From Other Words
The former Indiana governor presided over the state's worst ever HIV outbreak. His ignorance made it worse.
A year after Trump took office, Saturday Night Live did a sketch called What Even Matters Anymore?
Game show host Jessica Chastain read a list of outrageous things Trump has done and asked, "Does it even matter anymore?" Each time, the contestants thought it should, but they were wrong.
For instance, the president had an affair with a porn star while his wife was pregnant and then had his lawyer pay her hush money. Does it matter? No, the host countered, nothing even matters anymore.
Does it even matter anymore?
The outbreak was tied to intravenous drug use. Experts recommended a needle-exchange program to reduce the risk of diseases such as Hepatitis C and HIV.
Pence not only opposed needle exchanges he also made it more difficult to even test for HIV. As a member of Congress in 2011, he voted to cut public funding for Planned Parenthood. Two years later, when Pence was governor, the Planned Parenthood clinic in Scott County, Indiana was forced to close due to public funding cuts.
Scott County turned out to be the epicenter of the outbreak. And that Planned Parenthood clinic was the only HIV testing center in the county.
The first HIV case in the outbreak was diagnosed in November 2014. The state waited another two months until 17 more people were diagnosed to begin an investigation.
Experts recommended a needle exchange program to stop new infections. Pence refused, because (after praying about it) he said he thought they enabled drug use, even though studies show they reduce disease transmission and do not increase drug use.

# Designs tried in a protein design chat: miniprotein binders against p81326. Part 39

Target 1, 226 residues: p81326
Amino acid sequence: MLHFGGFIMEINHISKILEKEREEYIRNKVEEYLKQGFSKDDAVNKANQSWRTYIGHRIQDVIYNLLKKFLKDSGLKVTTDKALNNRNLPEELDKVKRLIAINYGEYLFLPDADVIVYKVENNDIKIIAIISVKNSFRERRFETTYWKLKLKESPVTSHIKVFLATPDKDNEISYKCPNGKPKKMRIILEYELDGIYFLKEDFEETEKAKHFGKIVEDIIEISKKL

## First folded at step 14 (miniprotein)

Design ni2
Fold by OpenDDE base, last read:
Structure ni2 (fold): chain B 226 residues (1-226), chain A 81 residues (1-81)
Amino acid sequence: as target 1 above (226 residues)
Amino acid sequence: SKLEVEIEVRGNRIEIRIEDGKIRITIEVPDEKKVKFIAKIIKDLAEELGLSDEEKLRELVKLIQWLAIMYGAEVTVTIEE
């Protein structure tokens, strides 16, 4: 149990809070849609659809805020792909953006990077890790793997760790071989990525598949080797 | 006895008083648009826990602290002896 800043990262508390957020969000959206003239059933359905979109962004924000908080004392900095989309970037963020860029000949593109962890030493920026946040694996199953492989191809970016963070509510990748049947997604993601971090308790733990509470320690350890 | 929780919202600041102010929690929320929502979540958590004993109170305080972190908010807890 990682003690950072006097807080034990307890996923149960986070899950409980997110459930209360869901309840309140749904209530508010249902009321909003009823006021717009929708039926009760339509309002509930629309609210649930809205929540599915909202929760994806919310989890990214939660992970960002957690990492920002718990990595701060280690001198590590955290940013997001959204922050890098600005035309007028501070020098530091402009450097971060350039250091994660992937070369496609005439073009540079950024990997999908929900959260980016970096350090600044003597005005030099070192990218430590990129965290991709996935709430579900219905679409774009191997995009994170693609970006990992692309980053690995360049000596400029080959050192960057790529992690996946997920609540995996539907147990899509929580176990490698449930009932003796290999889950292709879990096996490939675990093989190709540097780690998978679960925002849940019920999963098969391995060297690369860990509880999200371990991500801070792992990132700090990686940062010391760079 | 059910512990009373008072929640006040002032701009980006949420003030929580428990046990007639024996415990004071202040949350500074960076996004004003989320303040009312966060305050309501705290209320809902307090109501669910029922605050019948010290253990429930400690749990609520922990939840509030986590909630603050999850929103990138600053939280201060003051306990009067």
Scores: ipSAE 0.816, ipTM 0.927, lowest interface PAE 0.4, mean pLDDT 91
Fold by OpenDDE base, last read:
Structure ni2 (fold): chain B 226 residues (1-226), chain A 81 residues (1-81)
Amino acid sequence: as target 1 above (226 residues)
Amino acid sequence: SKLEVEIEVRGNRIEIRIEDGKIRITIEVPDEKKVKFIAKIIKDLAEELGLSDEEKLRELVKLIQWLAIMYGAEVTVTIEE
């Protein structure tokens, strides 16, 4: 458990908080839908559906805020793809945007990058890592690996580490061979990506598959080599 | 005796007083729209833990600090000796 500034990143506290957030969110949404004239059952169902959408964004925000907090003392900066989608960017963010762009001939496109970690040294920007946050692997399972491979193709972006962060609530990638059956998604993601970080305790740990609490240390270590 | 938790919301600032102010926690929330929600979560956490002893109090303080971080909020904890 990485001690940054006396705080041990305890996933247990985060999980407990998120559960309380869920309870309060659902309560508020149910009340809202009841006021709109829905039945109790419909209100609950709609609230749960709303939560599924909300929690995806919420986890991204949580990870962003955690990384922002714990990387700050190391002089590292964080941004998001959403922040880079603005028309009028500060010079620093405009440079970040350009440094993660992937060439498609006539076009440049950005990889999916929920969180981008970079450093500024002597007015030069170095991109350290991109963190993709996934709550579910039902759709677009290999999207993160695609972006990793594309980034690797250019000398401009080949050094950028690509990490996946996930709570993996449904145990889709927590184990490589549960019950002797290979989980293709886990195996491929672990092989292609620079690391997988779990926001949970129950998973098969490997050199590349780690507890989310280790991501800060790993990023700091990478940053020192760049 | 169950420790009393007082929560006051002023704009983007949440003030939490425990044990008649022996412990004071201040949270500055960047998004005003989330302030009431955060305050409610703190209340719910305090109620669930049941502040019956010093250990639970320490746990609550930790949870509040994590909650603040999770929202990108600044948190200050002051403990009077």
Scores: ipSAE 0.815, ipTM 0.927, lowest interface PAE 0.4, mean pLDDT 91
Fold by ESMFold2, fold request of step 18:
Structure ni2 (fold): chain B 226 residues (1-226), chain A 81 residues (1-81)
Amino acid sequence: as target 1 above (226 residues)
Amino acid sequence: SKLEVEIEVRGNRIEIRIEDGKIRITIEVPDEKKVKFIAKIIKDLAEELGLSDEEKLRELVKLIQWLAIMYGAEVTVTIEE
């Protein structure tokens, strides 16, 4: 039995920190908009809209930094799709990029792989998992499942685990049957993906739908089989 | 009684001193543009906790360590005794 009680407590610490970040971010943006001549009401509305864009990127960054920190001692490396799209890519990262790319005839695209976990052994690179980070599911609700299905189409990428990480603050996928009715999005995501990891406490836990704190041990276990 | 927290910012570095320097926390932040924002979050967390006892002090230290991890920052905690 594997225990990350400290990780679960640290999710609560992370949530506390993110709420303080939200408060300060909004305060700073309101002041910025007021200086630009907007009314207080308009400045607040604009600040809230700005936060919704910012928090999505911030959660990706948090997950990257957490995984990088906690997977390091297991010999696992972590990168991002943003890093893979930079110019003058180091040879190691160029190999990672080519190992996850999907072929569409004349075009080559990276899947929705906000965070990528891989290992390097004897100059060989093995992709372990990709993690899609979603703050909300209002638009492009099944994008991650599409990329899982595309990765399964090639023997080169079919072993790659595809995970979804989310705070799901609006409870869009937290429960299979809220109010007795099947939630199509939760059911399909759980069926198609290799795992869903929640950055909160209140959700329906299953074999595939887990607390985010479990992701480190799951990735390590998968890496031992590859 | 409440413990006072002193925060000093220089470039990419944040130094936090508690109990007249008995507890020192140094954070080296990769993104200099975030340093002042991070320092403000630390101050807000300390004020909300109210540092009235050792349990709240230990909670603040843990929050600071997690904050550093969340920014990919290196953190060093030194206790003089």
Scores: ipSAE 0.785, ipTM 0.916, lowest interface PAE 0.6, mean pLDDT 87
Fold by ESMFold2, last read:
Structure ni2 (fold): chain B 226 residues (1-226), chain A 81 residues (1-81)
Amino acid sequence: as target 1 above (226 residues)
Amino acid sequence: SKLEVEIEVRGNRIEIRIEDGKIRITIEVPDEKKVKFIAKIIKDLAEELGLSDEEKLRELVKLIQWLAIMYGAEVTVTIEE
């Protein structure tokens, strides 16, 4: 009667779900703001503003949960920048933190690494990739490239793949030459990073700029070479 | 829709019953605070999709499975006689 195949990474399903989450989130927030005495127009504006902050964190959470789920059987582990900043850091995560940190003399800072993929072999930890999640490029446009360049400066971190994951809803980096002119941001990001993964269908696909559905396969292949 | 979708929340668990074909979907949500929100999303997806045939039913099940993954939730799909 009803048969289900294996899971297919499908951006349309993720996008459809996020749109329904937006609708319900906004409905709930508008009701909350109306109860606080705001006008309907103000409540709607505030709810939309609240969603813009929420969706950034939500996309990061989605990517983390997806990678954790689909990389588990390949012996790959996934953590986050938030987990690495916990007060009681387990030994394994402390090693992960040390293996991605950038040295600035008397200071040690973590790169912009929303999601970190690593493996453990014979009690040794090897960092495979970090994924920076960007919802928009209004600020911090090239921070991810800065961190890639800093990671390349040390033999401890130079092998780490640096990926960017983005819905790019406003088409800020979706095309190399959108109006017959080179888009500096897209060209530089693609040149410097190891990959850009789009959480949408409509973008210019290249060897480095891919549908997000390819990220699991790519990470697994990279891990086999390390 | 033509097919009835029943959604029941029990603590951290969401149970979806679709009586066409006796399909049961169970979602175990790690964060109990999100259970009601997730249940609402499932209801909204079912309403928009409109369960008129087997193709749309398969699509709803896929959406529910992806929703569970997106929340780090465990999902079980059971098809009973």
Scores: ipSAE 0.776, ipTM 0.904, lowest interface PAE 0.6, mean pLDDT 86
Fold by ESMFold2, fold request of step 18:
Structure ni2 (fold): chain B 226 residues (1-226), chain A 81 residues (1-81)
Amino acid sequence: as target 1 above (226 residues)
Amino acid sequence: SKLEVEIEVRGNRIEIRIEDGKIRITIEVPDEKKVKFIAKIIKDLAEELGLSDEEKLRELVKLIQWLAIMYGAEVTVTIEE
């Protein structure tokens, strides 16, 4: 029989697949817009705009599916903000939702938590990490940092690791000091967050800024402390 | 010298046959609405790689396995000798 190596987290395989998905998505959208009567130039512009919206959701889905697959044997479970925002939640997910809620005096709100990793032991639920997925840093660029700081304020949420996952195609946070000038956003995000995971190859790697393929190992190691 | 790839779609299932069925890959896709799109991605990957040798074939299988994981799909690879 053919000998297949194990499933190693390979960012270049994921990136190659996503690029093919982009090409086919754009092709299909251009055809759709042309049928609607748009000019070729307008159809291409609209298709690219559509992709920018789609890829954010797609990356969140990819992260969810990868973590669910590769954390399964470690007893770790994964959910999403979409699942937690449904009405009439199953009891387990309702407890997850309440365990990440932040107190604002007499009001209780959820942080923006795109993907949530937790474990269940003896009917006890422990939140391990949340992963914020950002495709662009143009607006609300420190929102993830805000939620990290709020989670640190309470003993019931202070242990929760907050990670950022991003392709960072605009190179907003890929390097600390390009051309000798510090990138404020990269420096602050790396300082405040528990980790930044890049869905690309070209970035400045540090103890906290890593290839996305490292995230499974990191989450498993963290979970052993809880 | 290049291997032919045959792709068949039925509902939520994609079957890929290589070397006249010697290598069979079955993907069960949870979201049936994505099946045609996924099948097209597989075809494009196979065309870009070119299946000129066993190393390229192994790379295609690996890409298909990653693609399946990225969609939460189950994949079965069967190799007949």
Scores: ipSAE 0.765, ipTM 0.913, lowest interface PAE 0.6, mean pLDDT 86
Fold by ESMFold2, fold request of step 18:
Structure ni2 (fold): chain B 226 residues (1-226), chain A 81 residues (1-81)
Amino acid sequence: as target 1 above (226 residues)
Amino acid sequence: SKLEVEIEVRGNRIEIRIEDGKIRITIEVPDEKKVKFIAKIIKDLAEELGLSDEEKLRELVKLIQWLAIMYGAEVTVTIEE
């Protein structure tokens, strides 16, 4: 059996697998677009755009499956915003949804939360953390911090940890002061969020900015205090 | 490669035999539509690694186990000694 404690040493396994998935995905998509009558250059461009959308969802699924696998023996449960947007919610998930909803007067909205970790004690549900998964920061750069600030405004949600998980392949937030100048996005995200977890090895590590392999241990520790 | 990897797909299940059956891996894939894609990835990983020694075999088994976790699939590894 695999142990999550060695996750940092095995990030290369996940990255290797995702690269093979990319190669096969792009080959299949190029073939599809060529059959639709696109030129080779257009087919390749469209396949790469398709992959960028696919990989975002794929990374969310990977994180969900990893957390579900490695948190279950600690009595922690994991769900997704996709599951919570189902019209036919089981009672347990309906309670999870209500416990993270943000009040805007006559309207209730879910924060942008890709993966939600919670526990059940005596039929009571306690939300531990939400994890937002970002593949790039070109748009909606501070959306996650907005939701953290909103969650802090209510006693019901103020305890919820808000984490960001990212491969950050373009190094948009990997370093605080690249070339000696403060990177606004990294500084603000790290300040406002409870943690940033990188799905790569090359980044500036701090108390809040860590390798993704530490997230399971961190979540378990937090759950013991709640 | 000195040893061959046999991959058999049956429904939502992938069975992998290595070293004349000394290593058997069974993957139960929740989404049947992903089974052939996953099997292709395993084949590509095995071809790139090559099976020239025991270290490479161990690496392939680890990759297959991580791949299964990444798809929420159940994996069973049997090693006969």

Pence waited yet another two months, until late March 2015, to declare a public health emergency. Only then did he allow a temporary, 30-day needle exchange in Scott County.
In May, Pence finally signed a law allowing other counties in Indiana to establish temporary needle exchange programs in cases of public health emergencies. They got no state financial support. And by that point, the outbreak had already reached its peak.
Furthermore, Pence undercut his own actions by signing a second bill on the same day. The second bill made possession of a syringe intended for drug use a felony with a prison sentence (it had previously only been a misdemeanor), potentially deterring people from using needle exchanges. In fact, the Scott County needle exchange established in April 2015 had some initial trouble from police officers confiscating syringes from those distributing them for the program.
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